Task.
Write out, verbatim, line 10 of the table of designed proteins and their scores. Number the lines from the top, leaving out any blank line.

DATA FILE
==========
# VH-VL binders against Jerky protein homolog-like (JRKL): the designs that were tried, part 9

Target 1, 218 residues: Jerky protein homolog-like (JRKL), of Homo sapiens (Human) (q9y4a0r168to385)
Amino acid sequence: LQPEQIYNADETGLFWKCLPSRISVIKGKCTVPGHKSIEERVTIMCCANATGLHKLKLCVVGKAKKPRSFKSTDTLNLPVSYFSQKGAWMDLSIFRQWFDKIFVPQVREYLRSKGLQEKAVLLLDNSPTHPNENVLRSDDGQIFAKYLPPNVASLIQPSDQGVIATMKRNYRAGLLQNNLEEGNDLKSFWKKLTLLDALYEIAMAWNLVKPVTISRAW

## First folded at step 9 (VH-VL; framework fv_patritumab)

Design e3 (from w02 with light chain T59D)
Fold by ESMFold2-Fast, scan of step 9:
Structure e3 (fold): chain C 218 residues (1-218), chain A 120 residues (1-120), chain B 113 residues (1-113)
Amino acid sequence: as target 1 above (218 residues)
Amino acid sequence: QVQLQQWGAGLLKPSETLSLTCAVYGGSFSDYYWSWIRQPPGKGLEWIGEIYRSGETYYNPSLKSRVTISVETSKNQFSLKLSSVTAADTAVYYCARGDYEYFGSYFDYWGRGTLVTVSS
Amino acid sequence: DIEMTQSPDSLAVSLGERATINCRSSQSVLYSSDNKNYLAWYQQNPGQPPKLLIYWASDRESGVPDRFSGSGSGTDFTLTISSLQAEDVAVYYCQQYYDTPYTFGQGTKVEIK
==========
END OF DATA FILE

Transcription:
Amino acid sequence: DIEMTQSPDSLAVSLGERATINCRSSQSVLYSSDNKNYLAWYQQNPGQPPKLLIYWASDRESGVPDRFSGSGSGTDFTLTISSLQAEDVAVYYCQQYYDTPYTFGQGTKVEIK